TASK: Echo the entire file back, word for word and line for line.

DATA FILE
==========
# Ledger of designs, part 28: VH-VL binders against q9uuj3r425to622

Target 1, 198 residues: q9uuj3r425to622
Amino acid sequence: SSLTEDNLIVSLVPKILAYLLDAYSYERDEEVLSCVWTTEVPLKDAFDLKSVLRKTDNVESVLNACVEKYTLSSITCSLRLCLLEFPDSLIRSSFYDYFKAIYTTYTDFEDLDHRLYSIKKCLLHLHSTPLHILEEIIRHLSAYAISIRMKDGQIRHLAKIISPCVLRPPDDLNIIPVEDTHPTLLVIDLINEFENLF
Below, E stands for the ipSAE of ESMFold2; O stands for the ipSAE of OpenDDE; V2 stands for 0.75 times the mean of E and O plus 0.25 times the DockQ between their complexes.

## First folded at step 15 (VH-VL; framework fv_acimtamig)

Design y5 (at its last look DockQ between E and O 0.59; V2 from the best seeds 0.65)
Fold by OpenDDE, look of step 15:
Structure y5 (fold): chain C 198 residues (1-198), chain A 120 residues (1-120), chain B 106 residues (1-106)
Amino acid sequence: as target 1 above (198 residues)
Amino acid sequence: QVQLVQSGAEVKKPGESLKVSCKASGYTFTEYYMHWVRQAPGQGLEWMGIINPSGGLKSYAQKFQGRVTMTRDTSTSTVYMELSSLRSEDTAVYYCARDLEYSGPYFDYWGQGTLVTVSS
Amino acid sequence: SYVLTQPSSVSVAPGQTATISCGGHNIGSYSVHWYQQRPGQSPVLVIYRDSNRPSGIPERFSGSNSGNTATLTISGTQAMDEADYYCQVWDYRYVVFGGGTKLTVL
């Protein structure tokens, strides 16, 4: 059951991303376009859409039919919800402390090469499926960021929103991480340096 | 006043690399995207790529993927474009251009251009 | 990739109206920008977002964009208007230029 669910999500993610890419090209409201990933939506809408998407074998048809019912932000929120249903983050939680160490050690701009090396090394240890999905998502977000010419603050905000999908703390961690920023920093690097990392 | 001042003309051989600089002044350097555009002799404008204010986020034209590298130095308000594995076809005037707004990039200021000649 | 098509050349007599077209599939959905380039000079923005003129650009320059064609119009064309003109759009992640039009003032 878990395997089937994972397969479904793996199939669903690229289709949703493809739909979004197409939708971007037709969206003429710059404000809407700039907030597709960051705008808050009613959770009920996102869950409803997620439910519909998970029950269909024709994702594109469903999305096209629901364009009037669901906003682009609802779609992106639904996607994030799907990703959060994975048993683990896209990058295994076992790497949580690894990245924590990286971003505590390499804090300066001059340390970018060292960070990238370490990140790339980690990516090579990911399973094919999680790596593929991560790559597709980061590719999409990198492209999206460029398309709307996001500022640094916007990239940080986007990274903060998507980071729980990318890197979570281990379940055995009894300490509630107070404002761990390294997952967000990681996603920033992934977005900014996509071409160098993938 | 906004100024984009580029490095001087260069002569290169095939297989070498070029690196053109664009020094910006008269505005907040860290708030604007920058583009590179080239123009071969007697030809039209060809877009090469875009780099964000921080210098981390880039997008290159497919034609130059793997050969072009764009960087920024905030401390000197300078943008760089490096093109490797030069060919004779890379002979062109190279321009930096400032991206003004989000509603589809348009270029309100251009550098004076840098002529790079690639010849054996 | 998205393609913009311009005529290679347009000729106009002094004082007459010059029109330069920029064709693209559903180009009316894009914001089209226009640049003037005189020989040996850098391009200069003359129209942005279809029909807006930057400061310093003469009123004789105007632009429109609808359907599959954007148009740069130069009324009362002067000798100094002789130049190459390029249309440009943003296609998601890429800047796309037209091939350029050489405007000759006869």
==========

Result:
# Ledger of designs, part 28: VH-VL binders against q9uuj3r425to622

Target 1, 198 residues: q9uuj3r425to622
Amino acid sequence: SSLTEDNLIVSLVPKILAYLLDAYSYERDEEVLSCVWTTEVPLKDAFDLKSVLRKTDNVESVLNACVEKYTLSSITCSLRLCLLEFPDSLIRSSFYDYFKAIYTTYTDFEDLDHRLYSIKKCLLHLHSTPLHILEEIIRHLSAYAISIRMKDGQIRHLAKIISPCVLRPPDDLNIIPVEDTHPTLLVIDLINEFENLF
Below, E stands for the ipSAE of ESMFold2; O stands for the ipSAE of OpenDDE; V2 stands for 0.75 times the mean of E and O plus 0.25 times the DockQ between their complexes.

## First folded at step 15 (VH-VL; framework fv_acimtamig)

Design y5 (at its last look DockQ between E and O 0.59; V2 from the best seeds 0.65)
Fold by OpenDDE, look of step 15:
Structure y5 (fold): chain C 198 residues (1-198), chain A 120 residues (1-120), chain B 106 residues (1-106)
Amino acid sequence: as target 1 above (198 residues)
Amino acid sequence: QVQLVQSGAEVKKPGESLKVSCKASGYTFTEYYMHWVRQAPGQGLEWMGIINPSGGLKSYAQKFQGRVTMTRDTSTSTVYMELSSLRSEDTAVYYCARDLEYSGPYFDYWGQGTLVTVSS
Amino acid sequence: SYVLTQPSSVSVAPGQTATISCGGHNIGSYSVHWYQQRPGQSPVLVIYRDSNRPSGIPERFSGSNSGNTATLTISGTQAMDEADYYCQVWDYRYVVFGGGTKLTVL
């Protein structure tokens, strides 16, 4: 059951991303376009859409039919919800402390090469499926960021929103991480340096 | 006043690399995207790529993927474009251009251009 | 990739109206920008977002964009208007230029 669910999500993610890419090209409201990933939506809408998407074998048809019912932000929120249903983050939680160490050690701009090396090394240890999905998502977000010419603050905000999908703390961690920023920093690097990392 | 001042003309051989600089002044350097555009002799404008204010986020034209590298130095308000594995076809005037707004990039200021000649 | 098509050349007599077209599939959905380039000079923005003129650009320059064609119009064309003109759009992640039009003032 878990395997089937994972397969479904793996199939669903690229289709949703493809739909979004197409939708971007037709969206003429710059404000809407700039907030597709960051705008808050009613959770009920996102869950409803997620439910519909998970029950269909024709994702594109469903999305096209629901364009009037669901906003682009609802779609992106639904996607994030799907990703959060994975048993683990896209990058295994076992790497949580690894990245924590990286971003505590390499804090300066001059340390970018060292960070990238370490990140790339980690990516090579990911399973094919999680790596593929991560790559597709980061590719999409990198492209999206460029398309709307996001500022640094916007990239940080986007990274903060998507980071729980990318890197979570281990379940055995009894300490509630107070404002761990390294997952967000990681996603920033992934977005900014996509071409160098993938 | 906004100024984009580029490095001087260069002569290169095939297989070498070029690196053109664009020094910006008269505005907040860290708030604007920058583009590179080239123009071969007697030809039209060809877009090469875009780099964000921080210098981390880039997008290159497919034609130059793997050969072009764009960087920024905030401390000197300078943008760089490096093109490797030069060919004779890379002979062109190279321009930096400032991206003004989000509603589809348009270029309100251009550098004076840098002529790079690639010849054996 | 998205393609913009311009005529290679347009000729106009002094004082007459010059029109330069920029064709693209559903180009009316894009914001089209226009640049003037005189020989040996850098391009200069003359129209942005279809029909807006930057400061310093003469009123004789105007632009429109609808359907599959954007148009740069130069009324009362002067000798100094002789130049190459390029249309440009943003296609998601890429800047796309037209091939350029050489405007000759006869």